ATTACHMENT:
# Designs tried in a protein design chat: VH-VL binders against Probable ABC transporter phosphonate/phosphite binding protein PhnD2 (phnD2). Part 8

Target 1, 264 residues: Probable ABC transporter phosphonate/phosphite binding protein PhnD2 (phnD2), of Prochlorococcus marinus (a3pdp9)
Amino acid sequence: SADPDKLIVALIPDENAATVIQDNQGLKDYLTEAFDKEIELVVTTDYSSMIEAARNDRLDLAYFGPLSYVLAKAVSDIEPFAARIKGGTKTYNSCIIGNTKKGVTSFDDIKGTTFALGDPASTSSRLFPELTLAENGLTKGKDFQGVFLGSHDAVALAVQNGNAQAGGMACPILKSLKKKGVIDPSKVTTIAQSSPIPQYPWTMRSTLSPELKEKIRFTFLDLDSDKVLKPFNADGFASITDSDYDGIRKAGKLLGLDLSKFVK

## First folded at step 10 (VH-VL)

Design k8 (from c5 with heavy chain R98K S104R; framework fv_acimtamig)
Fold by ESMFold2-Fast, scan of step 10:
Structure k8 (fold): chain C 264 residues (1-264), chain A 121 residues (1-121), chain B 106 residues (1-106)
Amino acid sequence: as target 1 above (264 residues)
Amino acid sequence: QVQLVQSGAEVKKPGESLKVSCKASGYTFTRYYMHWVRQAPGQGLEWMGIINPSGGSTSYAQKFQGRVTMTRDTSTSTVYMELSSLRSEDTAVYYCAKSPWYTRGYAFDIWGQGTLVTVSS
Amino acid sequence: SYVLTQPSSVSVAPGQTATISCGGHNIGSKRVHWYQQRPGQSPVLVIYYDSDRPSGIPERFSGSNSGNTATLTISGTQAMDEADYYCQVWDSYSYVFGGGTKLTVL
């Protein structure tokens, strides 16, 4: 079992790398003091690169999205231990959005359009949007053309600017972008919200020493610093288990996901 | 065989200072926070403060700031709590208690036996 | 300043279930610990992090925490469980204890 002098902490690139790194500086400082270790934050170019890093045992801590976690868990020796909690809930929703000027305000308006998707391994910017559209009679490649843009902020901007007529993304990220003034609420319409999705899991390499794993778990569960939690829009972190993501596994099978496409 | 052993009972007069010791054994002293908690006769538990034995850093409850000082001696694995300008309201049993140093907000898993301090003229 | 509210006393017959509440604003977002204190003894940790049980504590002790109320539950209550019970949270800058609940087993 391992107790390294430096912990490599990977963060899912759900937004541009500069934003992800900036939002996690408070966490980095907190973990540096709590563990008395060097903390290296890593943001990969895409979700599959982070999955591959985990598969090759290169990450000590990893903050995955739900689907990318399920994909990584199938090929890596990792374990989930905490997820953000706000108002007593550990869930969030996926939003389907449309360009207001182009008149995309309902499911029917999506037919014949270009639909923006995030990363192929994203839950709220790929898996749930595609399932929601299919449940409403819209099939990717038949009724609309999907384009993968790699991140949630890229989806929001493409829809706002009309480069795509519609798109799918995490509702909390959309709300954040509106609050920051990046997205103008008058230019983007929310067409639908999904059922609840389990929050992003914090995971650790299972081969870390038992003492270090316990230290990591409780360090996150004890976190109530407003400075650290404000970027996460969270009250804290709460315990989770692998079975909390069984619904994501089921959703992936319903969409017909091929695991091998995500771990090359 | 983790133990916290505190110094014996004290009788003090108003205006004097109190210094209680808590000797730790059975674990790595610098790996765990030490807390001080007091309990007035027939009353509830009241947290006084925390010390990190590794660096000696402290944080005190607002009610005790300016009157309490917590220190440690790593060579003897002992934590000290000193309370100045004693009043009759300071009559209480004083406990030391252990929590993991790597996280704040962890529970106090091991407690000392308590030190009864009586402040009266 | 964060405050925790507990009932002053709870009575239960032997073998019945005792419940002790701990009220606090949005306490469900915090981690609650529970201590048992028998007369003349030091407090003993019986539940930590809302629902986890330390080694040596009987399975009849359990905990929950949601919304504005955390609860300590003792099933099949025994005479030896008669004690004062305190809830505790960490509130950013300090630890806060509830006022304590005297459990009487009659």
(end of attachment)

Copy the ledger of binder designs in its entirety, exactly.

# Designs tried in a protein design chat: VH-VL binders against Probable ABC transporter phosphonate/phosphite binding protein PhnD2 (phnD2). Part 8

Target 1, 264 residues: Probable ABC transporter phosphonate/phosphite binding protein PhnD2 (phnD2), of Prochlorococcus marinus (a3pdp9)
Amino acid sequence: SADPDKLIVALIPDENAATVIQDNQGLKDYLTEAFDKEIELVVTTDYSSMIEAARNDRLDLAYFGPLSYVLAKAVSDIEPFAARIKGGTKTYNSCIIGNTKKGVTSFDDIKGTTFALGDPASTSSRLFPELTLAENGLTKGKDFQGVFLGSHDAVALAVQNGNAQAGGMACPILKSLKKKGVIDPSKVTTIAQSSPIPQYPWTMRSTLSPELKEKIRFTFLDLDSDKVLKPFNADGFASITDSDYDGIRKAGKLLGLDLSKFVK

## First folded at step 10 (VH-VL)

Design k8 (from c5 with heavy chain R98K S104R; framework fv_acimtamig)
Fold by ESMFold2-Fast, scan of step 10:
Structure k8 (fold): chain C 264 residues (1-264), chain A 121 residues (1-121), chain B 106 residues (1-106)
Amino acid sequence: as target 1 above (264 residues)
Amino acid sequence: QVQLVQSGAEVKKPGESLKVSCKASGYTFTRYYMHWVRQAPGQGLEWMGIINPSGGSTSYAQKFQGRVTMTRDTSTSTVYMELSSLRSEDTAVYYCAKSPWYTRGYAFDIWGQGTLVTVSS
Amino acid sequence: SYVLTQPSSVSVAPGQTATISCGGHNIGSKRVHWYQQRPGQSPVLVIYYDSDRPSGIPERFSGSNSGNTATLTISGTQAMDEADYYCQVWDSYSYVFGGGTKLTVL
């Protein structure tokens, strides 16, 4: 079992790398003091690169999205231990959005359009949007053309600017972008919200020493610093288990996901 | 065989200072926070403060700031709590208690036996 | 300043279930610990992090925490469980204890 002098902490690139790194500086400082270790934050170019890093045992801590976690868990020796909690809930929703000027305000308006998707391994910017559209009679490649843009902020901007007529993304990220003034609420319409999705899991390499794993778990569960939690829009972190993501596994099978496409 | 052993009972007069010791054994002293908690006769538990034995850093409850000082001696694995300008309201049993140093907000898993301090003229 | 509210006393017959509440604003977002204190003894940790049980504590002790109320539950209550019970949270800058609940087993 391992107790390294430096912990490599990977963060899912759900937004541009500069934003992800900036939002996690408070966490980095907190973990540096709590563990008395060097903390290296890593943001990969895409979700599959982070999955591959985990598969090759290169990450000590990893903050995955739900689907990318399920994909990584199938090929890596990792374990989930905490997820953000706000108002007593550990869930969030996926939003389907449309360009207001182009008149995309309902499911029917999506037919014949270009639909923006995030990363192929994203839950709220790929898996749930595609399932929601299919449940409403819209099939990717038949009724609309999907384009993968790699991140949630890229989806929001493409829809706002009309480069795509519609798109799918995490509702909390959309709300954040509106609050920051990046997205103008008058230019983007929310067409639908999904059922609840389990929050992003914090995971650790299972081969870390038992003492270090316990230290990591409780360090996150004890976190109530407003400075650290404000970027996460969270009250804290709460315990989770692998079975909390069984619904994501089921959703992936319903969409017909091929695991091998995500771990090359 | 983790133990916290505190110094014996004290009788003090108003205006004097109190210094209680808590000797730790059975674990790595610098790996765990030490807390001080007091309990007035027939009353509830009241947290006084925390010390990190590794660096000696402290944080005190607002009610005790300016009157309490917590220190440690790593060579003897002992934590000290000193309370100045004693009043009759300071009559209480004083406990030391252990929590993991790597996280704040962890529970106090091991407690000392308590030190009864009586402040009266 | 964060405050925790507990009932002053709870009575239960032997073998019945005792419940002790701990009220606090949005306490469900915090981690609650529970201590048992028998007369003349030091407090003993019986539940930590809302629902986890330390080694040596009987399975009849359990905990929950949601919304504005955390609860300590003792099933099949025994005479030896008669004690004062305190809830505790960490509130950013300090630890806060509830006022304590005297459990009487009659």